As with most headsets, Bluetrek has kept the controls to a minimum. There’s a large multifunction button positioned on the outside while the up and down volume controls sit on the top and bottom edges of the device. This small number of controls, however, does mean that there’s a lot of doubling up of functions and as a result you’ll have to check out the manual to discover how all of them are accessed. Only the quick start guide is included in the box, so you have to pay a trip to the Bluetrek website to download the PDF of the full manual.

Nevertheless, the majority of the controls are pretty straightforward. You tap once on the call button to answer or drop a call, press and hold the button for two seconds to reject a call and press and hold it for three seconds to redial the last called number. As well as being used for adjusting volume, the volume-up button also doubles as a mute control. To activate mute you just press and hold it for three seconds and to cancel it you tap it again once.

Pairing the X3 with your phone is a very simple affair as the headset enters pairing mode when you press and hold the call button for seven seconds. The headset’s LED will then flash blue and red to show you it’s in pairing mode. After that it’s just a matter of performing a device search on your phone and entering ‘0000′ as the passcode to get the phone and headset paired with each other.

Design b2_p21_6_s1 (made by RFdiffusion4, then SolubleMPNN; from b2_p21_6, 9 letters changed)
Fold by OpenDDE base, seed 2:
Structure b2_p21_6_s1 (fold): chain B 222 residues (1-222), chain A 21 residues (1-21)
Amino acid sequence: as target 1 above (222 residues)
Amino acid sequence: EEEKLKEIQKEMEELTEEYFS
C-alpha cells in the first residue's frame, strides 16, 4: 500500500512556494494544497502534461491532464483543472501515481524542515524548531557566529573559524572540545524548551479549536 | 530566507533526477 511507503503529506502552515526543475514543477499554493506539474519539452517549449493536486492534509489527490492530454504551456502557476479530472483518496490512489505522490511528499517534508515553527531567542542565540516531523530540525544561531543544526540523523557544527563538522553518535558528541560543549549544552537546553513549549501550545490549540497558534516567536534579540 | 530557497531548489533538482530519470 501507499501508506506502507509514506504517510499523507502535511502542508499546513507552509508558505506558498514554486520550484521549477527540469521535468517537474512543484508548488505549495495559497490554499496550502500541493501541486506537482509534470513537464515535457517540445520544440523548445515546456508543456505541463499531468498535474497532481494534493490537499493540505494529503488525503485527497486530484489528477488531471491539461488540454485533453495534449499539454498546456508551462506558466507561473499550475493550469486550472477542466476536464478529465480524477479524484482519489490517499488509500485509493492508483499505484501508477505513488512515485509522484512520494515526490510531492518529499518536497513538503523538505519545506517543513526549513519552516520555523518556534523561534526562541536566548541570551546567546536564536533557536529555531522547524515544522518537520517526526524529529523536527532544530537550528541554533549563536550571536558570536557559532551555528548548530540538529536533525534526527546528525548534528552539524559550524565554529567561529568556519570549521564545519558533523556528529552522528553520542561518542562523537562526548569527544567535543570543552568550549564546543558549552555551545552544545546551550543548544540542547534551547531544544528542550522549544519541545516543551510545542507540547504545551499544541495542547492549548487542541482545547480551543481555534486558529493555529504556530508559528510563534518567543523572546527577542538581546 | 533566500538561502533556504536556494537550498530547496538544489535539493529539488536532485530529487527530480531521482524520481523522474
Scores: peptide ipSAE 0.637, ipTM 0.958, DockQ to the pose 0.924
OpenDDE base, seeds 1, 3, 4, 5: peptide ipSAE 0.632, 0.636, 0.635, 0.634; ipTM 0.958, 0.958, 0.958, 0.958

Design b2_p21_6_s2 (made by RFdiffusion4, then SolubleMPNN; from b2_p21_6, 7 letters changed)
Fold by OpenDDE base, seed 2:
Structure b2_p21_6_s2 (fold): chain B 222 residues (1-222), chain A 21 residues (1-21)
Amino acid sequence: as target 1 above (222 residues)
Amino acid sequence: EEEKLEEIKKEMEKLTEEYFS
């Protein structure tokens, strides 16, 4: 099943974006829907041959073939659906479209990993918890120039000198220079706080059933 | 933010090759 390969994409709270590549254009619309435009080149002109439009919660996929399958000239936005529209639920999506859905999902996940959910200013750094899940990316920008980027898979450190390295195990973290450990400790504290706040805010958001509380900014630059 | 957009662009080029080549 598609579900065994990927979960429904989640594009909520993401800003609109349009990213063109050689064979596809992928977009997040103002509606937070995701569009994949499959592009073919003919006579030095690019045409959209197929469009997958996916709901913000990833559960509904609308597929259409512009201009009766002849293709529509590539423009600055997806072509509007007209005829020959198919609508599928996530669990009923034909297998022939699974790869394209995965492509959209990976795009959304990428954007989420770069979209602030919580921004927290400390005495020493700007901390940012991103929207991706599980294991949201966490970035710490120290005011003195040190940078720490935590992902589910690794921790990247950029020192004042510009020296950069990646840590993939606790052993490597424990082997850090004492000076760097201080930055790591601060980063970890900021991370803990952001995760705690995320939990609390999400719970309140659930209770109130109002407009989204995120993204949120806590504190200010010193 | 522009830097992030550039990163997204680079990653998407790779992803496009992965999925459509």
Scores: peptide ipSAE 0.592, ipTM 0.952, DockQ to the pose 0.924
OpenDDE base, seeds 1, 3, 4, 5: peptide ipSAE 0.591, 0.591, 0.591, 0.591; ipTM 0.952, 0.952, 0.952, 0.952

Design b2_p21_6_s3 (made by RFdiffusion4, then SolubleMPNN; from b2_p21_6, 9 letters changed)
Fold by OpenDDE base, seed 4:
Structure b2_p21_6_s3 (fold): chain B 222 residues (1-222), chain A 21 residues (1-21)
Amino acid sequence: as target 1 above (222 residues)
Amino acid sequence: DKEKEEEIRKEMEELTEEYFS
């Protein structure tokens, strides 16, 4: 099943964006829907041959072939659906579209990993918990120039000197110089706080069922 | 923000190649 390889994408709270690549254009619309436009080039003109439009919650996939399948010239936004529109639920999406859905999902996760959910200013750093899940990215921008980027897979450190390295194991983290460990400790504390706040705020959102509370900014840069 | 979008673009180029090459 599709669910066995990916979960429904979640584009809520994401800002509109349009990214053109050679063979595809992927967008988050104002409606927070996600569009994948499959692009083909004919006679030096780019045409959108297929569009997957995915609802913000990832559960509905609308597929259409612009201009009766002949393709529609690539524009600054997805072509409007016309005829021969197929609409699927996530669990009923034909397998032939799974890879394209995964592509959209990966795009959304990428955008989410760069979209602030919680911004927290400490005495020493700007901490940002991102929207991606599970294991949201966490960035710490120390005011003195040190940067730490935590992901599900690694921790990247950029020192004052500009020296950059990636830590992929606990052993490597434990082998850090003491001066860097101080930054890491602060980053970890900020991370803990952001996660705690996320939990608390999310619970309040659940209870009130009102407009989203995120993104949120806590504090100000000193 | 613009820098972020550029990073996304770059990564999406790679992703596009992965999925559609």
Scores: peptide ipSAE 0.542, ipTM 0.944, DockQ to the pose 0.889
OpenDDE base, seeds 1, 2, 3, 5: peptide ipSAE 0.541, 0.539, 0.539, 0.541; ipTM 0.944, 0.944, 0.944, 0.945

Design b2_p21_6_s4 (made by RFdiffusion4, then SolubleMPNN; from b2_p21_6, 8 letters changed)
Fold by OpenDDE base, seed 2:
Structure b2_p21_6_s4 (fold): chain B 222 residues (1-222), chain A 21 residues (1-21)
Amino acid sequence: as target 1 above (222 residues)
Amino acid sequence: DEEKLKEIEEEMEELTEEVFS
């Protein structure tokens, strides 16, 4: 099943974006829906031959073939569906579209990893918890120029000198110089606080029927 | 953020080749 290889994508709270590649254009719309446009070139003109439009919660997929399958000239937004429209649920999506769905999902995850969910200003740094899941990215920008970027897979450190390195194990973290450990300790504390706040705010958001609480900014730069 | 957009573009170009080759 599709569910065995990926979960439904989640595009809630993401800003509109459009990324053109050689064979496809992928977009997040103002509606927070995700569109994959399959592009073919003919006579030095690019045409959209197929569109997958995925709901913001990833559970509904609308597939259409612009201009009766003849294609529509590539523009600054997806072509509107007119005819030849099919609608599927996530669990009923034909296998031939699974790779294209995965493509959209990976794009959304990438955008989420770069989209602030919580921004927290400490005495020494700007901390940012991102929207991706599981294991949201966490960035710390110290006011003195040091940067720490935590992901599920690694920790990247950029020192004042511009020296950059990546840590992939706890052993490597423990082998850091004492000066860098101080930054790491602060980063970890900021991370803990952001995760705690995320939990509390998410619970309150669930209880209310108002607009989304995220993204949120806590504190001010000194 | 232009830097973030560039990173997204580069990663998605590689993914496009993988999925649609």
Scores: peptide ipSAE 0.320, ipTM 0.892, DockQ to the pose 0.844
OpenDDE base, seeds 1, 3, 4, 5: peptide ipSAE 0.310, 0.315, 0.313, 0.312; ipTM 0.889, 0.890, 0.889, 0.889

In use the X3 can certainly take some abuse. Despite chucking it about a bit and subjecting it to considerable dust and moisture it never complained. However, it’s important to bear in mind that it’s splash-proof rather than waterproof, so you shouldn’t go dropping it in your coffee cup.

When it comes to call quality it puts in a decent, but not exactly outstanding, performance. Calls through the earpiece sound crisp and clear, but it’s not exactly ear-piercingly loud, even when cranked all the way to full volume. And while callers reported that speech from the microphone was very clean and distinct, they could also hear a significant amount of background din when we were chatting in a noisy environment.